FOMC definition

What is the meaning of FOMC?

FOMC stands for the Federal Open Market Committee, which is the branch of the Federal Reserve responsible for reviewing and overseeing open market operations in the US. Through intervening in open market operations – buying or selling government securities – the FOMC can indirectly change the federal funds rate.

Learn more about the FOMC

Discover exactly what goes on at Federal Reserve meetings and when the next one is.

What does the FOMC do?

The FOMC meets eight times throughout the year to coordinate the open market conditions in the US. In its role, the FOMC is mainly concerned with raising or lowering the federal funds rate, which determines the rate of interest on overnight loans between US banks.

To do this, the FOMC will buy government securities such as treasury bonds to increase the supply of money, which indirectly lowers the federal funds rate. The FOMC could also sell securities to reduce the supply of money which indirectly raises the federal funds rate.

Who sits on the FOMC?

All seven members of the Board of Governors sit on the FOMC, alongside a rotational selection of four of the 11 heads of the regional Federal Reserve banks in the US.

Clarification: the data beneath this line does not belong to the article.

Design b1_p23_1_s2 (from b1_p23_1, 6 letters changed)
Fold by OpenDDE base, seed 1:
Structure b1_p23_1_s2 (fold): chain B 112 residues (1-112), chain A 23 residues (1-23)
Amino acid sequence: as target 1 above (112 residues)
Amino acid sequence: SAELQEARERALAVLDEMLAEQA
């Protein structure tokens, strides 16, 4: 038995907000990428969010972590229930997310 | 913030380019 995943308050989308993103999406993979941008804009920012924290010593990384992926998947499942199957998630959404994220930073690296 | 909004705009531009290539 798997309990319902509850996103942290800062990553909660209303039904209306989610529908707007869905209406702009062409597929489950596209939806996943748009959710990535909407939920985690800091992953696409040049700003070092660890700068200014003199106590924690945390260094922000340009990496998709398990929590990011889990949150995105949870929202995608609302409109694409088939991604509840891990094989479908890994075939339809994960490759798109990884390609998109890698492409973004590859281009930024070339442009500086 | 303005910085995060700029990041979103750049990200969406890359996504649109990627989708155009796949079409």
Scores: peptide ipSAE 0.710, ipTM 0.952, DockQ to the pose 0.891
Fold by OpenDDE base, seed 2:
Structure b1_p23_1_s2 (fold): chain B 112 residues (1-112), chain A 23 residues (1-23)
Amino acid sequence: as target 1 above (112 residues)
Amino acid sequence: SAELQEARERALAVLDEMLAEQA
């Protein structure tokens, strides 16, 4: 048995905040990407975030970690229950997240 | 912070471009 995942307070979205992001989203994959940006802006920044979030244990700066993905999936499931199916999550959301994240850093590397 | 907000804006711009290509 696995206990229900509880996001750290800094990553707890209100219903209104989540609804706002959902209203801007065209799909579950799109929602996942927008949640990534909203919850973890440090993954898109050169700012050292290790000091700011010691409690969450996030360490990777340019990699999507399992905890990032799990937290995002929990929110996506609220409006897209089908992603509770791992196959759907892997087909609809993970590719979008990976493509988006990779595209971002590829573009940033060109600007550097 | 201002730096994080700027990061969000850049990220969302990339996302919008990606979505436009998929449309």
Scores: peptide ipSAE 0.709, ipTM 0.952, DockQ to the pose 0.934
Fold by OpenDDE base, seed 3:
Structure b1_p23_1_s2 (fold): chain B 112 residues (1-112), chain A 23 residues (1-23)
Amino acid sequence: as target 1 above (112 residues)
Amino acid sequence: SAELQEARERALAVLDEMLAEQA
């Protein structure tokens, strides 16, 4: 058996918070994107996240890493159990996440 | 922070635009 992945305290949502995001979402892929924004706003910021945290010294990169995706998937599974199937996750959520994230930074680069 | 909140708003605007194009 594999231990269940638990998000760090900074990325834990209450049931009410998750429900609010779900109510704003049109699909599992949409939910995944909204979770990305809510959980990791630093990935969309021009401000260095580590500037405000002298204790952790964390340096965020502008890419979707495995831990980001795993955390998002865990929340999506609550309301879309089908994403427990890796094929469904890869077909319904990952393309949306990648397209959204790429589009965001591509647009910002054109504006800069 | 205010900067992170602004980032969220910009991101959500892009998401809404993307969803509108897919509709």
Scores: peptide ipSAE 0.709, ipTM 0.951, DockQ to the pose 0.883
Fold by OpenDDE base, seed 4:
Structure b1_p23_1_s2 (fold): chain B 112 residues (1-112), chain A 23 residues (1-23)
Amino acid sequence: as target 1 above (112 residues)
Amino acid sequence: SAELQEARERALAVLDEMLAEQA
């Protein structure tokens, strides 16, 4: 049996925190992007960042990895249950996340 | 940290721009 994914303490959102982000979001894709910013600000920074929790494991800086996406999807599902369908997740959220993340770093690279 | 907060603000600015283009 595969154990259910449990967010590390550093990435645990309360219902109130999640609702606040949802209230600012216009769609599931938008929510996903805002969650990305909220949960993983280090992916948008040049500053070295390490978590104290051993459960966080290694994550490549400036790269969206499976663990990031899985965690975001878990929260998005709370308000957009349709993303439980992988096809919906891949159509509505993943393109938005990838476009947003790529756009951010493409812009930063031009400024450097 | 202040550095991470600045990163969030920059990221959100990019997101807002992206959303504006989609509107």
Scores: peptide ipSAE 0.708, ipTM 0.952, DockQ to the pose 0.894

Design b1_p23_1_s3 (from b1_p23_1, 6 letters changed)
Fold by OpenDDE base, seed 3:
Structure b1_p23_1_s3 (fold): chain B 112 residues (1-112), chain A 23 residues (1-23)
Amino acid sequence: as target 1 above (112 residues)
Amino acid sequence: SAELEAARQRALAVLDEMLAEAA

The president of the Federal Reserve Bank of New York also has a place on the FOMC, and is a member of the Board of Governors as a de facto first among equals in the regional Federal Reserve banking system. This brings the total membership of the FOMC up to 12.

Role of the FOMC vs the Federal Reserve

Since the FOMC is a branch of the Federal Reserve, the roles of the two entities in ensuring the overall stability of the US financial system overlap. However, the most important difference to remember is that the Board of Governors of the Federal Reserve System is responsible for the discount rate and reserve requirements, while the FOMC is responsible for open market operations.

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